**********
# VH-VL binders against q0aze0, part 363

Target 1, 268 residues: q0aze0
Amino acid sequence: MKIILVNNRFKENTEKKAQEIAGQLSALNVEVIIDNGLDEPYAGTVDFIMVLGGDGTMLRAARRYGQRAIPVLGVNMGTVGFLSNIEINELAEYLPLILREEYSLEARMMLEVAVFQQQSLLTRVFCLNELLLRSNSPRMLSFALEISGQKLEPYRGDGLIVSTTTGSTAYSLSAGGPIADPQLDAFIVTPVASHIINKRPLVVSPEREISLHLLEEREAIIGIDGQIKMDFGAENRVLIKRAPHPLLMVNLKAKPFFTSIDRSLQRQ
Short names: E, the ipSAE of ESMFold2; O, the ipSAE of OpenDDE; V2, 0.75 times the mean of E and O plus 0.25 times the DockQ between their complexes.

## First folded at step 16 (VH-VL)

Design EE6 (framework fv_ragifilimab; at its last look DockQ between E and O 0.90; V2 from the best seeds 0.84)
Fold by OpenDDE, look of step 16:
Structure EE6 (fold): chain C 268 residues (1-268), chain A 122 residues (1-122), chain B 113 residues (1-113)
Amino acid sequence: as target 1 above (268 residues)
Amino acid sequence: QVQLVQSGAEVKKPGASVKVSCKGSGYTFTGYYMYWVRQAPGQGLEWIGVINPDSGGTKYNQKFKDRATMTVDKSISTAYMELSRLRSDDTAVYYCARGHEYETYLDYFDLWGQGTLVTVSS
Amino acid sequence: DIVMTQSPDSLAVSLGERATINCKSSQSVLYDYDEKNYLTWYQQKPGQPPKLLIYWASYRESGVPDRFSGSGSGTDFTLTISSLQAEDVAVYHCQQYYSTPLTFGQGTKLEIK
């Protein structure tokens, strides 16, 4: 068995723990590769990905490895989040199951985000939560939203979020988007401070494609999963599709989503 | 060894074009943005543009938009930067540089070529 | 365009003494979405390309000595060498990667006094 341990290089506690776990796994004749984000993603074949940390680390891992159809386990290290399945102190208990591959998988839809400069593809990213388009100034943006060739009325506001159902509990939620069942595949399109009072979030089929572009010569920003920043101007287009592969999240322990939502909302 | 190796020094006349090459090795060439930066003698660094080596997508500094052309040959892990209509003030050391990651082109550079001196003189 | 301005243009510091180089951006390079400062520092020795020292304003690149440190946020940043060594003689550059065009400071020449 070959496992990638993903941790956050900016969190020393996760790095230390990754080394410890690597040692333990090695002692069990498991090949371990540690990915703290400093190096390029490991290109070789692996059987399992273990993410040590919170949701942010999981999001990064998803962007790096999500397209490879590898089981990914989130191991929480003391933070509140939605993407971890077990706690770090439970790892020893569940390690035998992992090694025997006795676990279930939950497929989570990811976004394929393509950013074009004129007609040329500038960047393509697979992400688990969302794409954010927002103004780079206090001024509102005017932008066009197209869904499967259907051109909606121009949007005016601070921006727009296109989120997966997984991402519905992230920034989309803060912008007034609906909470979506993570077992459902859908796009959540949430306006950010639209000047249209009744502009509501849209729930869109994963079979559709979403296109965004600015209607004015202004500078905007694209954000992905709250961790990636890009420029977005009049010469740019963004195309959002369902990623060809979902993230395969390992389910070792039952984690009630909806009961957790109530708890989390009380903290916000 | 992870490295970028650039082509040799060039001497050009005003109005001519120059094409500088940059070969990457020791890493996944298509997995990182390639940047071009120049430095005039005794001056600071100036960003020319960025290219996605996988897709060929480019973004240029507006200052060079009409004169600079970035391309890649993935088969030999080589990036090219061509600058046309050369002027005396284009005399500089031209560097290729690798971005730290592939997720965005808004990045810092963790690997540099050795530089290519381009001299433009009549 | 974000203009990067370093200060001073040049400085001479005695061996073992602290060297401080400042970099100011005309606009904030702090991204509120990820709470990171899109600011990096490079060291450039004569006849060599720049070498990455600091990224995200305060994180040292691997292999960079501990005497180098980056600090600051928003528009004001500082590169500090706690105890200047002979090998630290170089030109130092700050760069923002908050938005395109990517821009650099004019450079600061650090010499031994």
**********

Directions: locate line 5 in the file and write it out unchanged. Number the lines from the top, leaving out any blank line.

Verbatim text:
## First folded at step 16 (VH-VL)